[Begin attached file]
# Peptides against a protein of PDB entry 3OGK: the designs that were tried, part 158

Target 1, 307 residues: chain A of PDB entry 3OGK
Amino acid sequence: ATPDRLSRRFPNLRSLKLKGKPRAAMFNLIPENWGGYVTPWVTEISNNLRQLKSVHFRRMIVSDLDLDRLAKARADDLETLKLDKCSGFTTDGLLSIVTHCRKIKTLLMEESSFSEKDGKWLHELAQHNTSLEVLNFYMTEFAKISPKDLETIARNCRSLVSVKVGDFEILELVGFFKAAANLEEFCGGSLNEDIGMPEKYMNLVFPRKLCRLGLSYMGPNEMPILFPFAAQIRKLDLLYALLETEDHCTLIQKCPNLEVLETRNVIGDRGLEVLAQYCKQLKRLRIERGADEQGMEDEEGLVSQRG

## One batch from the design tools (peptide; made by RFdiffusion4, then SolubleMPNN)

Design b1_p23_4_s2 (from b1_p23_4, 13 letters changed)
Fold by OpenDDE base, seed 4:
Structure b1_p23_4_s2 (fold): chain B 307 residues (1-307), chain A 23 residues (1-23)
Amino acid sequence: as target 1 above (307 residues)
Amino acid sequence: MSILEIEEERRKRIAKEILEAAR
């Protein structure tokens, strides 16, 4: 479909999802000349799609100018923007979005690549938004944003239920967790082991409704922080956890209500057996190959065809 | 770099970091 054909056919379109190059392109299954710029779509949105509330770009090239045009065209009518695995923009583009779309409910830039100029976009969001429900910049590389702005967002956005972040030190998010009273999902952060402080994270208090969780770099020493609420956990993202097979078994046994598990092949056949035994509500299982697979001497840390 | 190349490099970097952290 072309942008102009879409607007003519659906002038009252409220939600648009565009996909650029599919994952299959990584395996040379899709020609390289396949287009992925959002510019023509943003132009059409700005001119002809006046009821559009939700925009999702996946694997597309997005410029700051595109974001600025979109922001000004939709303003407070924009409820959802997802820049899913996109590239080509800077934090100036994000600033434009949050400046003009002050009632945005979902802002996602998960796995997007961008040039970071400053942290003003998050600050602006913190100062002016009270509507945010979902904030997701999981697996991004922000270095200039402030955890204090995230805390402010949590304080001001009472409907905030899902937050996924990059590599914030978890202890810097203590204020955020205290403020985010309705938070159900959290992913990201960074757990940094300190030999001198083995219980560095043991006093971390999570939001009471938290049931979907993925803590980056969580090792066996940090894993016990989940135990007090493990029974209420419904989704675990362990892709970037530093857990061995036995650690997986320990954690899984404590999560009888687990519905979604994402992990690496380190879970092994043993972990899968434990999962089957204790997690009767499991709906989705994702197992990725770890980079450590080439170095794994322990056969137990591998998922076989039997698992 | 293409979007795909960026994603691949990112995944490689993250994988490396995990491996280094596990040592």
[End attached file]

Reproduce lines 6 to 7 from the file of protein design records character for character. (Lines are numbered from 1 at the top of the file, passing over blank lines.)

Fold by OpenDDE base, seed 4:
Structure b1_p23_4_s2 (fold): chain B 307 residues (1-307), chain A 23 residues (1-23)